Title

The Effect of Asymmetric Dominance on Ideological Persuasion In Voting-Age Participants Through News Articles

Author(s)

Pallavi RaoFollow

School Name

Spring Valley High School

Grade Level

11th Grade

Presentation Topic

Sociology

Presentation Type

Non-Mentored

Oral Presentation Award

1st Place

Written Paper Award

2nd Place

Abstract

A theory to explain the psychology of decision-making is the asymmetric dominance theory, or decoy theory, which asserts that if a choice set contains two options that are equally attractive - the introduction of a third option, X, that is completely dominated by only one option will cause one to choose the option that dominates X. The purpose of this study was to explore how the decoy theory can be applied in a political context and study the factors that influence ideological shifts. In this study, the decoy theory was applied to news articles concerning net neutrality. It was hypothesized that if a participant is in the left-1 group, then they would be more willing to allow researchers to reinstate net neutrality. If a participant is in the left-2 group, then there would not be a significant difference in choice compared to the control. If presented with a “decoy” article that is dominated by one article in both attributes, then the decoy effect would be present. The articles varied in factuality and political alignment (right-leaning or left-leaning). A pre-screening was completed by participants from Prolific to judge factuality and political alignment. In the experimental surveys, participants were presented with low or high-quality articles from various sources. After reading the articles, the willingness to allow net neutrality to be reinstated was solicited. The binary logistic regression results at an ɑ=0.05 displayed a negative correlation between participation in the left-1 group and reinstating net neutrality, but a positive correlation for the other two groups. There was a significant difference in proportions only between the left-1 and left-2 groups. The decoy effect and left-1 hypotheses were rejected, but the left-2 hypotheses was supported. It was concluded that there were external factors that affected the left-1 and left-2 group responses, perhaps due to the persuasiveness of the high-quality right-aligned article.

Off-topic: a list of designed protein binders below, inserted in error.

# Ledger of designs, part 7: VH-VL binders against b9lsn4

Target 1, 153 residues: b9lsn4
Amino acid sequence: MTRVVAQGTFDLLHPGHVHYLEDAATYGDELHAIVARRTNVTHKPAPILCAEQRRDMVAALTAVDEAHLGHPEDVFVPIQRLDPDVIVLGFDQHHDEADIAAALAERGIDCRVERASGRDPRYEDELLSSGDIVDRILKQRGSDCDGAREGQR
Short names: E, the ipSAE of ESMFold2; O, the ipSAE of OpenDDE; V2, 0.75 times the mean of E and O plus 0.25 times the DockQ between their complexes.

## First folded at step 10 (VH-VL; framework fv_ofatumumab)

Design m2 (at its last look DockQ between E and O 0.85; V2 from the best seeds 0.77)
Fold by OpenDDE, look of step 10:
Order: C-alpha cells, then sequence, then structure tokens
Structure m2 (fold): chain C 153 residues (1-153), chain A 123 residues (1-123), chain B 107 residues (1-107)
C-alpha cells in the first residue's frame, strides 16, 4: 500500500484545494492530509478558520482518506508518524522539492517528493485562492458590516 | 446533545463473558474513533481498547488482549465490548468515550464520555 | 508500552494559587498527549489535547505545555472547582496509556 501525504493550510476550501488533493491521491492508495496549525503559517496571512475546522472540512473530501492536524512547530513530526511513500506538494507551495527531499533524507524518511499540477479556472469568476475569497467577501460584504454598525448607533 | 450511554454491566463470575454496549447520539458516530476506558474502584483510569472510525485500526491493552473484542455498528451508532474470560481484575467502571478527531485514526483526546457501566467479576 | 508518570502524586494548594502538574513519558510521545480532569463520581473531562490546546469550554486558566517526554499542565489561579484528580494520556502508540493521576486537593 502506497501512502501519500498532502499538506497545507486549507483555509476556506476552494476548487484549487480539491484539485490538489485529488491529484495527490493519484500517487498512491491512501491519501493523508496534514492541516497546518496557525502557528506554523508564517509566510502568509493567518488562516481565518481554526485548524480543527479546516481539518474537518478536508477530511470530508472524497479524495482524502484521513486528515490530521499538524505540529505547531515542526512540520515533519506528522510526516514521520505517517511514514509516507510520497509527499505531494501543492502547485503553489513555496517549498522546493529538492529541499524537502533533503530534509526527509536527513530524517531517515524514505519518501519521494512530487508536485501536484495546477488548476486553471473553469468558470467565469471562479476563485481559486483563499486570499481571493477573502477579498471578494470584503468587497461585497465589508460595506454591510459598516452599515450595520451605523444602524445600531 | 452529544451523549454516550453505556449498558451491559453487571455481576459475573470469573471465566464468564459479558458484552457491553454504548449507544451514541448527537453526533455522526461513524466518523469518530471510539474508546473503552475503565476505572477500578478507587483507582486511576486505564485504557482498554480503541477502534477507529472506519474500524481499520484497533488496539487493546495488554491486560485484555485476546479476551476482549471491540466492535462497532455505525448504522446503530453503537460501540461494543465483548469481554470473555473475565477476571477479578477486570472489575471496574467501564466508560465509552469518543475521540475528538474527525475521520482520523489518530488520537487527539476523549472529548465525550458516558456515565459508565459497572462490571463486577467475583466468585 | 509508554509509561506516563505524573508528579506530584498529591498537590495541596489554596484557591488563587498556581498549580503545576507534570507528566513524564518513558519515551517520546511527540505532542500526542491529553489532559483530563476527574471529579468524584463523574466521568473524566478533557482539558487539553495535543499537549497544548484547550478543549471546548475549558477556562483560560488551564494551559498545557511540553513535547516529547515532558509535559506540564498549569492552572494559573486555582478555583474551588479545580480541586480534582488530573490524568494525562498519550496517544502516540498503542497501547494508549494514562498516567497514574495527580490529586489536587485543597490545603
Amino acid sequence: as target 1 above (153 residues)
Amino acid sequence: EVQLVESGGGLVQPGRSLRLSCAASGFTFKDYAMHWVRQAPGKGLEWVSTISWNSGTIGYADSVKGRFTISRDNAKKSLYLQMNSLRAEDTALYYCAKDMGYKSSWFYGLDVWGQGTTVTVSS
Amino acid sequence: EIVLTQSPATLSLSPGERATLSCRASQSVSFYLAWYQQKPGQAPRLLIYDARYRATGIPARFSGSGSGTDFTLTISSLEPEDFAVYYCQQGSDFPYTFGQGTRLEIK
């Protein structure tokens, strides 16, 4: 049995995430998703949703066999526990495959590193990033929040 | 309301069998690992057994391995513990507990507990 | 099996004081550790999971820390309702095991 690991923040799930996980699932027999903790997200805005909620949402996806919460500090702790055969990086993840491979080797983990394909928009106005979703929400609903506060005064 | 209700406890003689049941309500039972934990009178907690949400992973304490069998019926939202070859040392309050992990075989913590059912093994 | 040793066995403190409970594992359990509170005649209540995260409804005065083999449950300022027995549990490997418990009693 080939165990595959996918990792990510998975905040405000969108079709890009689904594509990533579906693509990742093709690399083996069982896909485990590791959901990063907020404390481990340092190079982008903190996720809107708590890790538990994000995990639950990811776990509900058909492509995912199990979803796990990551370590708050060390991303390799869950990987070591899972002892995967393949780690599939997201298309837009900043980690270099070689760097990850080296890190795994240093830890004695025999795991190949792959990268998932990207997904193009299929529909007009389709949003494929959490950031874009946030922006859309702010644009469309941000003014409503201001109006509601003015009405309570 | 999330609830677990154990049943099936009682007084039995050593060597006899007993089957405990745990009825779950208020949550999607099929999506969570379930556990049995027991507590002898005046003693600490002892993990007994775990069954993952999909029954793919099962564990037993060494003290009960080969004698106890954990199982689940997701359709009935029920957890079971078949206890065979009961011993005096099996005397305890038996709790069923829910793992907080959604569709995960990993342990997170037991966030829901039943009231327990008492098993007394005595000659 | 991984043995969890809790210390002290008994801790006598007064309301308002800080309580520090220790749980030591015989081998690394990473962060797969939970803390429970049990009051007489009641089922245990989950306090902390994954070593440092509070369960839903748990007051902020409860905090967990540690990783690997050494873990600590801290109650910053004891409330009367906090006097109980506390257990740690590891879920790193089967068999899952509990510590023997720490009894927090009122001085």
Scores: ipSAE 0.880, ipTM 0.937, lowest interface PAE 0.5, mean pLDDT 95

Location

Founders Hall 251 C

Start Date

3-30-2019 10:15 AM

Presentation Format

Oral and Written

Group Project

No

COinS
 
Mar 30th, 10:15 AM

The Effect of Asymmetric Dominance on Ideological Persuasion In Voting-Age Participants Through News Articles

Founders Hall 251 C

A theory to explain the psychology of decision-making is the asymmetric dominance theory, or decoy theory, which asserts that if a choice set contains two options that are equally attractive - the introduction of a third option, X, that is completely dominated by only one option will cause one to choose the option that dominates X. The purpose of this study was to explore how the decoy theory can be applied in a political context and study the factors that influence ideological shifts. In this study, the decoy theory was applied to news articles concerning net neutrality. It was hypothesized that if a participant is in the left-1 group, then they would be more willing to allow researchers to reinstate net neutrality. If a participant is in the left-2 group, then there would not be a significant difference in choice compared to the control. If presented with a “decoy” article that is dominated by one article in both attributes, then the decoy effect would be present. The articles varied in factuality and political alignment (right-leaning or left-leaning). A pre-screening was completed by participants from Prolific to judge factuality and political alignment. In the experimental surveys, participants were presented with low or high-quality articles from various sources. After reading the articles, the willingness to allow net neutrality to be reinstated was solicited. The binary logistic regression results at an ɑ=0.05 displayed a negative correlation between participation in the left-1 group and reinstating net neutrality, but a positive correlation for the other two groups. There was a significant difference in proportions only between the left-1 and left-2 groups. The decoy effect and left-1 hypotheses were rejected, but the left-2 hypotheses was supported. It was concluded that there were external factors that affected the left-1 and left-2 group responses, perhaps due to the persuasiveness of the high-quality right-aligned article.